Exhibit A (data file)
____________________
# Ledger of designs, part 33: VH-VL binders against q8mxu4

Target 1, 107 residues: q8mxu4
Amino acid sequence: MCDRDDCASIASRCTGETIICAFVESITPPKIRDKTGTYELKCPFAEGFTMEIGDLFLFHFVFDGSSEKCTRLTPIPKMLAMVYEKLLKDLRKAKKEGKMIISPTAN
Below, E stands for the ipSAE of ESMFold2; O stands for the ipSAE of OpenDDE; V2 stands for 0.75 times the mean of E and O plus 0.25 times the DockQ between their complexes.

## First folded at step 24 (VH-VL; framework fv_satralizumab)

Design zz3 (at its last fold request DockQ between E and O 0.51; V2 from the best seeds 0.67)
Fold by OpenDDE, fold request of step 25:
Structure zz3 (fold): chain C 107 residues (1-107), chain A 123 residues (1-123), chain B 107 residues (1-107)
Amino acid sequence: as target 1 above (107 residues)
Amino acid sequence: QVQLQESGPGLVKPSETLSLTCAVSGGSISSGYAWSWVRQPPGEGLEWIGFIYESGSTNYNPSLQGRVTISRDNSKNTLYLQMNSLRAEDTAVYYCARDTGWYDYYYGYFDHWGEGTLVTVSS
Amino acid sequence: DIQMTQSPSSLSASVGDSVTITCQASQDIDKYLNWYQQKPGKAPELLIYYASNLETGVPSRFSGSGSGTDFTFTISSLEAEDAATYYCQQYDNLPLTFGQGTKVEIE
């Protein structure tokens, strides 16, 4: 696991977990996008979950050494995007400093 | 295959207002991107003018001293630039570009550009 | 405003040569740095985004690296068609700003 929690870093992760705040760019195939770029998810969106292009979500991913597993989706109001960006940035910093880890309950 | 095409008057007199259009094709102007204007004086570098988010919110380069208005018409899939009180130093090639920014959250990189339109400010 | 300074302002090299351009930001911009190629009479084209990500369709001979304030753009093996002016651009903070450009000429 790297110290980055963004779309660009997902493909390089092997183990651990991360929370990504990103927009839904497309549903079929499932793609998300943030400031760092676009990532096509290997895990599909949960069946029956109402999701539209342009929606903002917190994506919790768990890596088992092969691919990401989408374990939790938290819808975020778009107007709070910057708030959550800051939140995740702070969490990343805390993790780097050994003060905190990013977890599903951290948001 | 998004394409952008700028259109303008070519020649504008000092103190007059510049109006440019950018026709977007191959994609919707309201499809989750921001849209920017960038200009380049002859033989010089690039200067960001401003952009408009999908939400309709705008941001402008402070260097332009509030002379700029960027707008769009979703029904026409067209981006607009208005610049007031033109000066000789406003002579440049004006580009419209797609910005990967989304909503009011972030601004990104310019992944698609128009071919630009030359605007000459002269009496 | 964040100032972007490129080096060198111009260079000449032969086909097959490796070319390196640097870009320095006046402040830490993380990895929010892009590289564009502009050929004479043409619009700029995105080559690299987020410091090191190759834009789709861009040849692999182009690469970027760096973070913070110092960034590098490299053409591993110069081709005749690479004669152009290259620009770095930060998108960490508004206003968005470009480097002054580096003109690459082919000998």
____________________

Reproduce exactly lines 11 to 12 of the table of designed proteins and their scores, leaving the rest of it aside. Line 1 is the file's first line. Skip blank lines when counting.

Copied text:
Amino acid sequence: DIQMTQSPSSLSASVGDSVTITCQASQDIDKYLNWYQQKPGKAPELLIYYASNLETGVPSRFSGSGSGTDFTFTISSLEAEDAATYYCQQYDNLPLTFGQGTKVEIE
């Protein structure tokens, strides 16, 4: 696991977990996008979950050494995007400093 | 295959207002991107003018001293630039570009550009 | 405003040569740095985004690296068609700003 929690870093992760705040760019195939770029998810969106292009979500991913597993989706109001960006940035910093880890309950 | 095409008057007199259009094709102007204007004086570098988010919110380069208005018409899939009180130093090639920014959250990189339109400010 | 300074302002090299351009930001911009190629009479084209990500369709001979304030753009093996002016651009903070450009000429 790297110290980055963004779309660009997902493909390089092997183990651990991360929370990504990103927009839904497309549903079929499932793609998300943030400031760092676009990532096509290997895990599909949960069946029956109402999701539209342009929606903002917190994506919790768990890596088992092969691919990401989408374990939790938290819808975020778009107007709070910057708030959550800051939140995740702070969490990343805390993790780097050994003060905190990013977890599903951290948001 | 998004394409952008700028259109303008070519020649504008000092103190007059510049109006440019950018026709977007191959994609919707309201499809989750921001849209920017960038200009380049002859033989010089690039200067960001401003952009408009999908939400309709705008941001402008402070260097332009509030002379700029960027707008769009979703029904026409067209981006607009208005610049007031033109000066000789406003002579440049004006580009419209797609910005990967989304909503009011972030601004990104310019992944698609128009071919630009030359605007000459002269009496 | 964040100032972007490129080096060198111009260079000449032969086909097959490796070319390196640097870009320095006046402040830490993380990895929010892009590289564009502009050929004479043409619009700029995105080559690299987020410091090191190759834009789709861009040849692999182009690469970027760096973070913070110092960034590098490299053409591993110069081709005749690479004669152009290259620009770095930060998108960490508004206003968005470009480097002054580096003109690459082919000998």